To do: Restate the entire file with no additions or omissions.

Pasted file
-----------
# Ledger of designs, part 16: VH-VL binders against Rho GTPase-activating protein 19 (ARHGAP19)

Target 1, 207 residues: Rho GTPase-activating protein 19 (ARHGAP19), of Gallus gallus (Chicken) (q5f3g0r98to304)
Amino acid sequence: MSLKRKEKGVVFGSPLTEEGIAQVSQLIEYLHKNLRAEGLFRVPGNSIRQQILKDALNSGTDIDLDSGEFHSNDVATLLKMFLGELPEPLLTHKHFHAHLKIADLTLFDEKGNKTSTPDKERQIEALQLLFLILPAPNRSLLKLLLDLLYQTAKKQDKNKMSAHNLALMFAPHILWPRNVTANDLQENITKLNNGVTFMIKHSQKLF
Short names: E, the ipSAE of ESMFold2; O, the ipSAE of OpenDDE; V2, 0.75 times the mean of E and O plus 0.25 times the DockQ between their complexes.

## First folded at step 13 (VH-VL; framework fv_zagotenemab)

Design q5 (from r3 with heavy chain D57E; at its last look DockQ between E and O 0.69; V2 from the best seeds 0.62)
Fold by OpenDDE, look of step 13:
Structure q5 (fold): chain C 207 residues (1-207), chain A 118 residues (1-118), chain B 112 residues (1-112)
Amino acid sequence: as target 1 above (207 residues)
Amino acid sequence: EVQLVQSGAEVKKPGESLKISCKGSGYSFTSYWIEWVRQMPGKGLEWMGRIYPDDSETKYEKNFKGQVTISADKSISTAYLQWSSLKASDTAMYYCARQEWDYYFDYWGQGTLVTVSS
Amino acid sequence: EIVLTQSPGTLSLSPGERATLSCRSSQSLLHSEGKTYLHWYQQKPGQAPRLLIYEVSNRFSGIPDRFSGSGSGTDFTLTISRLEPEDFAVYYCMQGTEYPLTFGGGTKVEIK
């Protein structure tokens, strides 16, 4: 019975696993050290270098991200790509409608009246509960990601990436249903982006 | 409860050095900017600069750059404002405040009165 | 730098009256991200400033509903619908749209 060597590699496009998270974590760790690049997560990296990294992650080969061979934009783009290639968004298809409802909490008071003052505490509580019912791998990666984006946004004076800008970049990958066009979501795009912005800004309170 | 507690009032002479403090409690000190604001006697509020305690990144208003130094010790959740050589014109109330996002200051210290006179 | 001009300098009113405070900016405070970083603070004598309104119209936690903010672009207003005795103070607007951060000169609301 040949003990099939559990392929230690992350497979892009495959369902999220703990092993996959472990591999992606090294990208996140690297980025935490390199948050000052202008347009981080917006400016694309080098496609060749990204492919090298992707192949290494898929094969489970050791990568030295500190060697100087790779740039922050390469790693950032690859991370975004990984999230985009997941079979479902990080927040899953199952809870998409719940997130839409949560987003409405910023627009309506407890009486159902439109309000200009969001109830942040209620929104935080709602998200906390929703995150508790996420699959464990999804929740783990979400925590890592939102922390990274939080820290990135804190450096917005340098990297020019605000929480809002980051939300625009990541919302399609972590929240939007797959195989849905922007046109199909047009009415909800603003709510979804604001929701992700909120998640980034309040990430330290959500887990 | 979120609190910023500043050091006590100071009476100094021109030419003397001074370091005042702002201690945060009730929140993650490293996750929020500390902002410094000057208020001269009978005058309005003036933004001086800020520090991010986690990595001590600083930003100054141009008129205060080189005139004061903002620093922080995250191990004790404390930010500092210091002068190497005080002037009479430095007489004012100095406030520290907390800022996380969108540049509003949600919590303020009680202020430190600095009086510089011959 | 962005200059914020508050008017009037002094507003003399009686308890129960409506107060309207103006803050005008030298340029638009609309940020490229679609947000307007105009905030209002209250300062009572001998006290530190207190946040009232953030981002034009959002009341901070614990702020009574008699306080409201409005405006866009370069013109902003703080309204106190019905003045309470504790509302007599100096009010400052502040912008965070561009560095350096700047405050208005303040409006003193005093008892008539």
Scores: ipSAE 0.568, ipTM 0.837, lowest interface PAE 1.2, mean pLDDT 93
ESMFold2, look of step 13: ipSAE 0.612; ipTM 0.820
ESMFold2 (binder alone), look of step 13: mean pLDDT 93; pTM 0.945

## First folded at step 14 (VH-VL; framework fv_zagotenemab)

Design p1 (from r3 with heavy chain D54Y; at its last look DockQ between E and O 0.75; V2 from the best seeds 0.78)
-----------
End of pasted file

# Ledger of designs, part 16: VH-VL binders against Rho GTPase-activating protein 19 (ARHGAP19)

Target 1, 207 residues: Rho GTPase-activating protein 19 (ARHGAP19), of Gallus gallus (Chicken) (q5f3g0r98to304)
Amino acid sequence: MSLKRKEKGVVFGSPLTEEGIAQVSQLIEYLHKNLRAEGLFRVPGNSIRQQILKDALNSGTDIDLDSGEFHSNDVATLLKMFLGELPEPLLTHKHFHAHLKIADLTLFDEKGNKTSTPDKERQIEALQLLFLILPAPNRSLLKLLLDLLYQTAKKQDKNKMSAHNLALMFAPHILWPRNVTANDLQENITKLNNGVTFMIKHSQKLF
Short names: E, the ipSAE of ESMFold2; O, the ipSAE of OpenDDE; V2, 0.75 times the mean of E and O plus 0.25 times the DockQ between their complexes.

## First folded at step 13 (VH-VL; framework fv_zagotenemab)

Design q5 (from r3 with heavy chain D57E; at its last look DockQ between E and O 0.69; V2 from the best seeds 0.62)
Fold by OpenDDE, look of step 13:
Structure q5 (fold): chain C 207 residues (1-207), chain A 118 residues (1-118), chain B 112 residues (1-112)
Amino acid sequence: as target 1 above (207 residues)
Amino acid sequence: EVQLVQSGAEVKKPGESLKISCKGSGYSFTSYWIEWVRQMPGKGLEWMGRIYPDDSETKYEKNFKGQVTISADKSISTAYLQWSSLKASDTAMYYCARQEWDYYFDYWGQGTLVTVSS
Amino acid sequence: EIVLTQSPGTLSLSPGERATLSCRSSQSLLHSEGKTYLHWYQQKPGQAPRLLIYEVSNRFSGIPDRFSGSGSGTDFTLTISRLEPEDFAVYYCMQGTEYPLTFGGGTKVEIK
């Protein structure tokens, strides 16, 4: 019975696993050290270098991200790509409608009246509960990601990436249903982006 | 409860050095900017600069750059404002405040009165 | 730098009256991200400033509903619908749209 060597590699496009998270974590760790690049997560990296990294992650080969061979934009783009290639968004298809409802909490008071003052505490509580019912791998990666984006946004004076800008970049990958066009979501795009912005800004309170 | 507690009032002479403090409690000190604001006697509020305690990144208003130094010790959740050589014109109330996002200051210290006179 | 001009300098009113405070900016405070970083603070004598309104119209936690903010672009207003005795103070607007951060000169609301 040949003990099939559990392929230690992350497979892009495959369902999220703990092993996959472990591999992606090294990208996140690297980025935490390199948050000052202008347009981080917006400016694309080098496609060749990204492919090298992707192949290494898929094969489970050791990568030295500190060697100087790779740039922050390469790693950032690859991370975004990984999230985009997941079979479902990080927040899953199952809870998409719940997130839409949560987003409405910023627009309506407890009486159902439109309000200009969001109830942040209620929104935080709602998200906390929703995150508790996420699959464990999804929740783990979400925590890592939102922390990274939080820290990135804190450096917005340098990297020019605000929480809002980051939300625009990541919302399609972590929240939007797959195989849905922007046109199909047009009415909800603003709510979804604001929701992700909120998640980034309040990430330290959500887990 | 979120609190910023500043050091006590100071009476100094021109030419003397001074370091005042702002201690945060009730929140993650490293996750929020500390902002410094000057208020001269009978005058309005003036933004001086800020520090991010986690990595001590600083930003100054141009008129205060080189005139004061903002620093922080995250191990004790404390930010500092210091002068190497005080002037009479430095007489004012100095406030520290907390800022996380969108540049509003949600919590303020009680202020430190600095009086510089011959 | 962005200059914020508050008017009037002094507003003399009686308890129960409506107060309207103006803050005008030298340029638009609309940020490229679609947000307007105009905030209002209250300062009572001998006290530190207190946040009232953030981002034009959002009341901070614990702020009574008699306080409201409005405006866009370069013109902003703080309204106190019905003045309470504790509302007599100096009010400052502040912008965070561009560095350096700047405050208005303040409006003193005093008892008539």
Scores: ipSAE 0.568, ipTM 0.837, lowest interface PAE 1.2, mean pLDDT 93
ESMFold2, look of step 13: ipSAE 0.612; ipTM 0.820
ESMFold2 (binder alone), look of step 13: mean pLDDT 93; pTM 0.945

## First folded at step 14 (VH-VL; framework fv_zagotenemab)

Design p1 (from r3 with heavy chain D54Y; at its last look DockQ between E and O 0.75; V2 from the best seeds 0.78)